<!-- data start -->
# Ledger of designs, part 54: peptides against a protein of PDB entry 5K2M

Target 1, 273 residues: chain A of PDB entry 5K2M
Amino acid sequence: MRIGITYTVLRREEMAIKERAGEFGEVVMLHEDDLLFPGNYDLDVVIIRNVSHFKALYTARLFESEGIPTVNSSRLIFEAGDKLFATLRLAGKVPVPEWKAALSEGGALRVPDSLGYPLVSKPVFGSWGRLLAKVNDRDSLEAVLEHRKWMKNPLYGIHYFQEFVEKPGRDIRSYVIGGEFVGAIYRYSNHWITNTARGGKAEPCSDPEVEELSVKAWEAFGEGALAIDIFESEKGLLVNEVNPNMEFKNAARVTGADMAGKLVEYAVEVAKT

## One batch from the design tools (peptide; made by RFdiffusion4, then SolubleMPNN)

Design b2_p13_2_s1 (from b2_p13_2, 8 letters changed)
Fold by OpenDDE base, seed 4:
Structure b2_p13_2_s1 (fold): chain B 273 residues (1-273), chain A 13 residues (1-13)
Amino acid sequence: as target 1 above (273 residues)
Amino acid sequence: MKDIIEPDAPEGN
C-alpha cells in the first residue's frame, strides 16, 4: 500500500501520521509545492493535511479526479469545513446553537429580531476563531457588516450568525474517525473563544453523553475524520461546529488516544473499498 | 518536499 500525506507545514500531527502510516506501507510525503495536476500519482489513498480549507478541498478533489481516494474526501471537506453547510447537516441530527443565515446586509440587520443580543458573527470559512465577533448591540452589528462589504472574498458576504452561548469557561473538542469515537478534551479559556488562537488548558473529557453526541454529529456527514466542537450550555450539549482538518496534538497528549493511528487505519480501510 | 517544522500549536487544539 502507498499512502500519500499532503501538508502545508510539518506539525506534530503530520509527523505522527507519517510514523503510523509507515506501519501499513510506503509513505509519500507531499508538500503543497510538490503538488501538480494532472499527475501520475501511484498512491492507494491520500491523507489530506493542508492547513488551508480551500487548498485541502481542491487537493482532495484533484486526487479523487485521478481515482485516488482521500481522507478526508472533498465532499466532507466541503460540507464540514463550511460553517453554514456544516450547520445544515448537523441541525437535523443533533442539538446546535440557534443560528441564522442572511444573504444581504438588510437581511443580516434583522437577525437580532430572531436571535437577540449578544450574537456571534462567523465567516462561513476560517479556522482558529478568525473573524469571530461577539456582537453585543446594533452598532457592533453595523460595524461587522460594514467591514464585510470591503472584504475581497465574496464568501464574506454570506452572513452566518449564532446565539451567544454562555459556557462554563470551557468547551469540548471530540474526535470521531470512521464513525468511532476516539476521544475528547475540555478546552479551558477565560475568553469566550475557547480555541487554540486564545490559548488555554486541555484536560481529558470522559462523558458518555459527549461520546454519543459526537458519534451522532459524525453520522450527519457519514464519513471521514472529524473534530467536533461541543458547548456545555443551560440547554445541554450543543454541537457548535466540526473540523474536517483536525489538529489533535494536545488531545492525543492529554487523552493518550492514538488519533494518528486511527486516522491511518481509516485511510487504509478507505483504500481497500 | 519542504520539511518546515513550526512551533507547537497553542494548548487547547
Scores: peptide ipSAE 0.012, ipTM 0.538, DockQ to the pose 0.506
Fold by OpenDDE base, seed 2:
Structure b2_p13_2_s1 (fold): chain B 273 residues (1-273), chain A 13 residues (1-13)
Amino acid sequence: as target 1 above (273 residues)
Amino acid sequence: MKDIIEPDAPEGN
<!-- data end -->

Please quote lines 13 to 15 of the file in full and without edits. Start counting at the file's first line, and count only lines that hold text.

Structure b2_p13_2_s1 (fold): chain B 273 residues (1-273), chain A 13 residues (1-13)
Amino acid sequence: as target 1 above (273 residues)
Amino acid sequence: MKDIIEPDAPEGN